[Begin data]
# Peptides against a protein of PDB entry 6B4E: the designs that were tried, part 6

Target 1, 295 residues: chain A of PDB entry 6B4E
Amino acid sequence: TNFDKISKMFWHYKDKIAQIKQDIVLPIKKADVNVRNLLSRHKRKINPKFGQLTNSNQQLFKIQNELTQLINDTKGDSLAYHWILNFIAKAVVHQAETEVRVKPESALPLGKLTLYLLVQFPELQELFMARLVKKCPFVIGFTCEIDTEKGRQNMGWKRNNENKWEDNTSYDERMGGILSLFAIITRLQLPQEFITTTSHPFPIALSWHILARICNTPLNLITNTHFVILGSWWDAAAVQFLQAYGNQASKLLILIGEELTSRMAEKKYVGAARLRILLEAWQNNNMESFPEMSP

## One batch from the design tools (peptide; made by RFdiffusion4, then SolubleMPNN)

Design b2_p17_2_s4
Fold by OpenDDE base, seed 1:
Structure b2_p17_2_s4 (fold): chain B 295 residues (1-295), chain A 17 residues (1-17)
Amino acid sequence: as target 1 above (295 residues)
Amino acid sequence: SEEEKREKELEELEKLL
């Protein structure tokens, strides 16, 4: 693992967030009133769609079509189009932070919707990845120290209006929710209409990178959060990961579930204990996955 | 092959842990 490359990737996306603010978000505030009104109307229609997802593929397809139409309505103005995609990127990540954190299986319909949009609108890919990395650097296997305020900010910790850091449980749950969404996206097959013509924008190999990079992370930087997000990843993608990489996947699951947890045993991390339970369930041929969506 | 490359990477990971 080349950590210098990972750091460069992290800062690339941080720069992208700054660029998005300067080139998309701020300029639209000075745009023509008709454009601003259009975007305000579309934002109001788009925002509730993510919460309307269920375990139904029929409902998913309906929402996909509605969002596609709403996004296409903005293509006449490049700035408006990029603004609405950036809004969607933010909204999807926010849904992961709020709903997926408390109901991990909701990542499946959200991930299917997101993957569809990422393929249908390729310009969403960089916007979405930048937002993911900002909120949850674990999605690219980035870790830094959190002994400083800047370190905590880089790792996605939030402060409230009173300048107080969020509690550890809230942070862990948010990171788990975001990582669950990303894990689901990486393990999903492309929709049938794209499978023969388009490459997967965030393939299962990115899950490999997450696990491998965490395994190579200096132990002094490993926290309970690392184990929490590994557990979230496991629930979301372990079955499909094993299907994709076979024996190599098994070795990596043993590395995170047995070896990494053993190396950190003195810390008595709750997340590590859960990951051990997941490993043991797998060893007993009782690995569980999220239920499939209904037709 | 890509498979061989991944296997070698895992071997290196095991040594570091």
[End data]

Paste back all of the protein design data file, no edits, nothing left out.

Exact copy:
# Peptides against a protein of PDB entry 6B4E: the designs that were tried, part 6

Target 1, 295 residues: chain A of PDB entry 6B4E
Amino acid sequence: TNFDKISKMFWHYKDKIAQIKQDIVLPIKKADVNVRNLLSRHKRKINPKFGQLTNSNQQLFKIQNELTQLINDTKGDSLAYHWILNFIAKAVVHQAETEVRVKPESALPLGKLTLYLLVQFPELQELFMARLVKKCPFVIGFTCEIDTEKGRQNMGWKRNNENKWEDNTSYDERMGGILSLFAIITRLQLPQEFITTTSHPFPIALSWHILARICNTPLNLITNTHFVILGSWWDAAAVQFLQAYGNQASKLLILIGEELTSRMAEKKYVGAARLRILLEAWQNNNMESFPEMSP

## One batch from the design tools (peptide; made by RFdiffusion4, then SolubleMPNN)

Design b2_p17_2_s4
Fold by OpenDDE base, seed 1:
Structure b2_p17_2_s4 (fold): chain B 295 residues (1-295), chain A 17 residues (1-17)
Amino acid sequence: as target 1 above (295 residues)
Amino acid sequence: SEEEKREKELEELEKLL
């Protein structure tokens, strides 16, 4: 693992967030009133769609079509189009932070919707990845120290209006929710209409990178959060990961579930204990996955 | 092959842990 490359990737996306603010978000505030009104109307229609997802593929397809139409309505103005995609990127990540954190299986319909949009609108890919990395650097296997305020900010910790850091449980749950969404996206097959013509924008190999990079992370930087997000990843993608990489996947699951947890045993991390339970369930041929969506 | 490359990477990971 080349950590210098990972750091460069992290800062690339941080720069992208700054660029998005300067080139998309701020300029639209000075745009023509008709454009601003259009975007305000579309934002109001788009925002509730993510919460309307269920375990139904029929409902998913309906929402996909509605969002596609709403996004296409903005293509006449490049700035408006990029603004609405950036809004969607933010909204999807926010849904992961709020709903997926408390109901991990909701990542499946959200991930299917997101993957569809990422393929249908390729310009969403960089916007979405930048937002993911900002909120949850674990999605690219980035870790830094959190002994400083800047370190905590880089790792996605939030402060409230009173300048107080969020509690550890809230942070862990948010990171788990975001990582669950990303894990689901990486393990999903492309929709049938794209499978023969388009490459997967965030393939299962990115899950490999997450696990491998965490395994190579200096132990002094490993926290309970690392184990929490590994557990979230496991629930979301372990079955499909094993299907994709076979024996190599098994070795990596043993590395995170047995070896990494053993190396950190003195810390008595709750997340590590859960990951051990997941490993043991797998060893007993009782690995569980999220239920499939209904037709 | 890509498979061989991944296997070698895992071997290196095991040594570091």